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In his first plate appearance against his former team on Monday night, Scott Podsednik singled off Mark Buehrle.
And then Buehrle picked him off. Hawk Harrelson and Steve Stone remarked how they had seen that before. Stone did the same when Podsednik ran an indirect route on Alejandro De Aza’s fly to deep center, resulting in a triple that would score the Sox’s only run.
As much respect as I have for Podsednik, it’s nice seeing that take place in another uniform.
Ozzie Guillen may have enjoyed the change of pace, too. Joe Cowley tweeted that Guillen yelled to the Royals’ first base coach, “‘(Pods) will get you fired!'”
C.J. Retherford has long been a favorite of Harrelson. At the end of the weekend, he played his way onto Guillen’s radar screen as well:
”I love him,” Guillen said. ”So far, what we ask him to do in spring training, he does — move the guy over, get big hits for us, he does. He’s a sleeper, but he has started waking people up.”
He was 2-for-2 in moving runners from second to third on Saturday. And while Retherford was doing everything asked of him, Nix hadn’t been fulfilling Guillen’s chief objective — striking out less.
Nix was 6-for-17, but that includes a .667 BABIP thanks to eight strikeouts. He finished September striking out 20 times over 55 plate appearances, so it’s not great to see him struggling even more so in hitter-friendly conditions.
Retherford’s season in the sun may be short lived after Monday night, however. He booted a grounder that should have ended the inning, and then didn’t communicate well enough with Stefan Gartrell — who played behind him most of the year in Birmingham — on a flyball that fell between them.
Then again, Nix, playing short, botched a routine throw to first in what turned out to be a comedy of errors.
My guess is that Nix will probably make the club at the end of the spring, with Brent Lillibridge and Retherford serving at Charlotte’s keystone combination. Nix has no options remaining, and Lillibridge and Retherford offer no discernable upgrade at this point. Still, it’d be nice to see him attempt to respond to Guillen’s challenge.
Cactus League business update:
*Monday night’s attendance: 5,216. Whether that’s a good or bad number depends on how you approach it.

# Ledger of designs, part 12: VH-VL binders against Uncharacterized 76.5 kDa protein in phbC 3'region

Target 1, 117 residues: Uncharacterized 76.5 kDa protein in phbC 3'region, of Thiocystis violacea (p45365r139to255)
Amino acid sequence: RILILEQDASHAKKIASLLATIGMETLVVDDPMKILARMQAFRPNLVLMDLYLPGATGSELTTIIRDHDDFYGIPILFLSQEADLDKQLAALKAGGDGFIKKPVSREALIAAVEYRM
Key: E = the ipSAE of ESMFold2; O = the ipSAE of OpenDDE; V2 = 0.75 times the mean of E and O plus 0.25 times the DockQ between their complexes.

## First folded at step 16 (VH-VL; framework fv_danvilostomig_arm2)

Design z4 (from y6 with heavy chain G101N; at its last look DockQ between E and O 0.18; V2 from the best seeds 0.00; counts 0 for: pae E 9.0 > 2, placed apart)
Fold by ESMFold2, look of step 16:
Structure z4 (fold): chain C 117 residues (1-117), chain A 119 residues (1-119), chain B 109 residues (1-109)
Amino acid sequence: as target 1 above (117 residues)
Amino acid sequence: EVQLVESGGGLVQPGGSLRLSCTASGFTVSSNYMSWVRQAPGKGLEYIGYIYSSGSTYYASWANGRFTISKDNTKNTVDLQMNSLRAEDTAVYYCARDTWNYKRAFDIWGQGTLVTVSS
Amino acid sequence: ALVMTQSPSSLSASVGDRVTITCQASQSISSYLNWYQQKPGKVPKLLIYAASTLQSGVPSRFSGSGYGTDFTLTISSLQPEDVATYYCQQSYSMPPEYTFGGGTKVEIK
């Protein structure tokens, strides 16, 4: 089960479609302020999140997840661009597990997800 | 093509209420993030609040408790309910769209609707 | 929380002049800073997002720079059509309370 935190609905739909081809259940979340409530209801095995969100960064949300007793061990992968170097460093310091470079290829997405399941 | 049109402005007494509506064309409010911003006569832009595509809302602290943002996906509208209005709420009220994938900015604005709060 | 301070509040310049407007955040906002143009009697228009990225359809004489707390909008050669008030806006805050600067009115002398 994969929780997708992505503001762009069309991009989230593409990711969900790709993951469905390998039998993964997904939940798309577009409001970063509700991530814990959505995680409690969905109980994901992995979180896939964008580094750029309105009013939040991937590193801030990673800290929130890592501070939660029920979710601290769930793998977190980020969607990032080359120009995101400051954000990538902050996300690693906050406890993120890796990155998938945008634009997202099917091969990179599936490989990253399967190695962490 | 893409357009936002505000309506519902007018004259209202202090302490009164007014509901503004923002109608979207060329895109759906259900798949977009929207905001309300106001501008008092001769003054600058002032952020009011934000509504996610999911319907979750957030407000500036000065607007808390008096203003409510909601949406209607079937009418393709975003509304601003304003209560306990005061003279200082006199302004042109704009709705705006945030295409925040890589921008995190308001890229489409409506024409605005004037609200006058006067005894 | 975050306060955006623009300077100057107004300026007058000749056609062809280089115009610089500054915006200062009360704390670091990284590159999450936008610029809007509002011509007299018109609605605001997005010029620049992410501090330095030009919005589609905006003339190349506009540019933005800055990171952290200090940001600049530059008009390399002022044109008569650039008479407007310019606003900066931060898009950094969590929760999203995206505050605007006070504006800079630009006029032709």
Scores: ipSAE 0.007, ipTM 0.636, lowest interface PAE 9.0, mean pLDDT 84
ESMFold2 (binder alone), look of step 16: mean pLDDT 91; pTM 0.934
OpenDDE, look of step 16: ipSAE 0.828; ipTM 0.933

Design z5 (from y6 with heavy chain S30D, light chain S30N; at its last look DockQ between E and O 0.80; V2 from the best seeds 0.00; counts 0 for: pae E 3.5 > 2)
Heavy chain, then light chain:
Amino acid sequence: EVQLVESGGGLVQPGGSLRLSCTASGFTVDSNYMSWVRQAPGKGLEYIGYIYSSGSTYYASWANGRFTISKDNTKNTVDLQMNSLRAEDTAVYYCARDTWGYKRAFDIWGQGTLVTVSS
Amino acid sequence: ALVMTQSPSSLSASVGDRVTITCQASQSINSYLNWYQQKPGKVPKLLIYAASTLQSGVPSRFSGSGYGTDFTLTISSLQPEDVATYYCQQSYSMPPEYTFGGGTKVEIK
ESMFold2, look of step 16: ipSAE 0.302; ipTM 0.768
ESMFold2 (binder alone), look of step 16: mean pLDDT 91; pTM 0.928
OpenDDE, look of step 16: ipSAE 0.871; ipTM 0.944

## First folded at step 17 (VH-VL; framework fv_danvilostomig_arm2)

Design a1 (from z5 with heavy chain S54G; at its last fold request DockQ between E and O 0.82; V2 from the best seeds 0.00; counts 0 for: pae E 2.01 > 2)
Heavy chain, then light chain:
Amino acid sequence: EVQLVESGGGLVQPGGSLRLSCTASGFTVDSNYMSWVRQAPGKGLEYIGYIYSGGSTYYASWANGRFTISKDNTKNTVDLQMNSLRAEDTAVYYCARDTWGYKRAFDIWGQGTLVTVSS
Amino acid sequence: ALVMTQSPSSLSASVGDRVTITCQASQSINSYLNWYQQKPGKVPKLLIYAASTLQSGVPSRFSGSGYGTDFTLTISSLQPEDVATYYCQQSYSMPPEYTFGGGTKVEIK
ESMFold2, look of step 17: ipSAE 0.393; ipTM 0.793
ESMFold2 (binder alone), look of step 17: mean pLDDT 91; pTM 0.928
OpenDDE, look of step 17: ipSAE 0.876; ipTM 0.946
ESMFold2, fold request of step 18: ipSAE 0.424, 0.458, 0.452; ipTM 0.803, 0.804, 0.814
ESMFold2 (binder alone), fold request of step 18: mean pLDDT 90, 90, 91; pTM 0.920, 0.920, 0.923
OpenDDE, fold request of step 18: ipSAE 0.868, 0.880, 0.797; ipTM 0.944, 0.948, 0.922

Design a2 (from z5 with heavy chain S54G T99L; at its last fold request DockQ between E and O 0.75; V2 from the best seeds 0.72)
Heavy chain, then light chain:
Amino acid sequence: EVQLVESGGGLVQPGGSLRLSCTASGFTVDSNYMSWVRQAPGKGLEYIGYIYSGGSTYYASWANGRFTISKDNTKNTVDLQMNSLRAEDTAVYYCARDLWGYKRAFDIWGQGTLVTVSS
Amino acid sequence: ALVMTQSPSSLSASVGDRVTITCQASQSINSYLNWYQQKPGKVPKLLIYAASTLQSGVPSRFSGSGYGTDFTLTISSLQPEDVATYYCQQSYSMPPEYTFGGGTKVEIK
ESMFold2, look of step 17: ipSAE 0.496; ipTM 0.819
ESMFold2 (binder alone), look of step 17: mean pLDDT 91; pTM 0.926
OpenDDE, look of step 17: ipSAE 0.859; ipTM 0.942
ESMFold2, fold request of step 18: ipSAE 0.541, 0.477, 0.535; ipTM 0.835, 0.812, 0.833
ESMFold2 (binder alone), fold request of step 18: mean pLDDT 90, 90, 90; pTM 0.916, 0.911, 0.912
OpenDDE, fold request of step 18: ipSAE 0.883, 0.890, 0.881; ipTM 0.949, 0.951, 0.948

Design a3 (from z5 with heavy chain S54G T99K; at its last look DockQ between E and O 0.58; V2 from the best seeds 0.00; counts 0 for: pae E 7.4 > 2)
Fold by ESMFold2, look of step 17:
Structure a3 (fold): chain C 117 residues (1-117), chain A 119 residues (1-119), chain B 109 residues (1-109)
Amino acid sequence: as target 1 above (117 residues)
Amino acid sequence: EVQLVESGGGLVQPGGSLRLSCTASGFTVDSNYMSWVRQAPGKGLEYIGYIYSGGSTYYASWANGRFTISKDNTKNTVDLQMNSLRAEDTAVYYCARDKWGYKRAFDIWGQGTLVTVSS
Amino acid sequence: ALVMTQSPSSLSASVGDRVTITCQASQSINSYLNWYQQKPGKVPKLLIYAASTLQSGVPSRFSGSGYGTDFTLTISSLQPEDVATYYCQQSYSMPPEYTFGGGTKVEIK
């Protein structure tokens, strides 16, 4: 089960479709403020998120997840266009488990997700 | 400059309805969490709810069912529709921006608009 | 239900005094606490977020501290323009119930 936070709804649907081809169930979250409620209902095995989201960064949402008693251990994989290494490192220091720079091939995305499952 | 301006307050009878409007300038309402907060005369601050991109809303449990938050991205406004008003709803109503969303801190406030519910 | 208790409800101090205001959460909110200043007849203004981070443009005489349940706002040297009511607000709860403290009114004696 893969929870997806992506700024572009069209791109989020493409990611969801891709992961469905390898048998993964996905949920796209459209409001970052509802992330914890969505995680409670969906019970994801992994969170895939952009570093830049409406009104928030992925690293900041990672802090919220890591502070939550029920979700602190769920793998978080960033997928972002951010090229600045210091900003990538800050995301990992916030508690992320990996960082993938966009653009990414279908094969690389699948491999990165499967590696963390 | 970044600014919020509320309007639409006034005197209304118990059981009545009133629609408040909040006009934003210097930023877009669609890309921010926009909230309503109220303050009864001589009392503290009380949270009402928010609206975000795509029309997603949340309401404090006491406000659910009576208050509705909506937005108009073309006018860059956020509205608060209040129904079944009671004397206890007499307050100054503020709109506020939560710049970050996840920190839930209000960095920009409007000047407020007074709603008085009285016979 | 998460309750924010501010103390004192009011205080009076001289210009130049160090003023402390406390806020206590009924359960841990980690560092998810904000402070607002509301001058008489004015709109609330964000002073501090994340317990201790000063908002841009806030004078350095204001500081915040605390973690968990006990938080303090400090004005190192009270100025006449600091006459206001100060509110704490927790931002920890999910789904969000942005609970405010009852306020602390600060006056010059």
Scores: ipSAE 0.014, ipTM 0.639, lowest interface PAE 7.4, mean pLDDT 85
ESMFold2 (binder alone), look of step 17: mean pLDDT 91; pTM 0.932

Night dates were one of the ways Jerry Reinsdorf figured on boosting the lackluster attendance at Camelback Ranch, and it looks like it worked. That number, while not particularly impressive, is nearly 1,000 more than the Sox have drawn against any opponent that isn’t the Los Angeles Dodgers.
The Royals aren’t any more popular than the other three opponents the Sox have hosted at Glendale (Mariners, Indians, Brewers), so it has to be considered a success.
On the other hand, the Sox are averaging 4,872 a game so far, even including the Dodgers. That’s worth noting, because as of now, they are drawing fewer fans than the non-Dodgers attendance of 4,949 last year.
Unfortunately, Reinsdorf will probably pin the poor showing on the weather, which did cost the Sox a money-printing home game against the Cubs. That game should be largely immaterial at the end of the spring, though. The, um, unique rainout policy at Camelback Ranch allows the Sox to keep the money, and the Sox only hosted their crosstown rivals one time last year, allowing for an easier comparison.
*A Tucson Citizen opiner-ed sounds a little like a jilted lover with parting shots to Major League Baseball:
Don’t expect any tears. We’re sad about the end of tradition and the loss of revenue, but not about the maltreatment the past few years as you tried to extort from us glitzy new stadiums that your billionaire owners didn’t want to pay for themselves.
In fact, you may have done us a huge favor. Now, rather than argue about whether to tax ourselves so that we can fight stadium wars with Phoenix, we’ve been given a couple of huge blank slates, fields actually, upon which we can create new traditions and revenues.
I hope he’s right, but it’s still sad. We had some great times in Tucson.
Christian Marrero Reading Room:
*Sergio Santos will be given every opportunity to make the club, says Guillen.
*Bobby Jenks says his calf didn’t bother him during two simulated innings on Monday.
*An MLB.com article focuses on the White Sox’s cumulative UZR. Guillen elaborated on his line about Wilson Betemit:
“We were so bad defensively that I had the [designated hitter] making errors,” Guillen joked. “He would foul the ball off, pick it up, try to throw it back to the umpire and the ball would end up in the stands. That’s an error.”
*Charles Leesman, who had a couple defensive issues of his own against Kansas City (including a Contrerasesque reaction time for covering first), is developing a cutter.